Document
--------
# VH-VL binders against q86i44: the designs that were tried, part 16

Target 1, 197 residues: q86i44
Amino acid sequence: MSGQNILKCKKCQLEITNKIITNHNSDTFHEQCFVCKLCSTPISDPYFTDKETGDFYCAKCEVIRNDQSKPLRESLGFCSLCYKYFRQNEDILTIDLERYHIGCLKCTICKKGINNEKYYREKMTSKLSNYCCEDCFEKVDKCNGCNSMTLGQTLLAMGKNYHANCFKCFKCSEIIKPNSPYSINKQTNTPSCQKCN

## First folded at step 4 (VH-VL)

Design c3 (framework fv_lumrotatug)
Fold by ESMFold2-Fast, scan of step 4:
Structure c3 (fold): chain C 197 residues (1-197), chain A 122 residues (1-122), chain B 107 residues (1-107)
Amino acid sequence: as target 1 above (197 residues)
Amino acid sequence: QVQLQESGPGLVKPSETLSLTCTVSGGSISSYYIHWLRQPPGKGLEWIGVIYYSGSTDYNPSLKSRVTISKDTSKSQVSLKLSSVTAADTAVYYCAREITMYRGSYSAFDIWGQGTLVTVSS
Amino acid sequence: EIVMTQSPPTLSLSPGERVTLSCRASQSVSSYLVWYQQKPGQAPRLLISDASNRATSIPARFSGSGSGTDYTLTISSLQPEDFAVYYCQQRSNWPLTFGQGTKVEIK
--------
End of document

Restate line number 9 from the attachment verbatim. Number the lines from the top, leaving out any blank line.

Amino acid sequence: QVQLQESGPGLVKPSETLSLTCTVSGGSISSYYIHWLRQPPGKGLEWIGVIYYSGSTDYNPSLKSRVTISKDTSKSQVSLKLSSVTAADTAVYYCAREITMYRGSYSAFDIWGQGTLVTVSS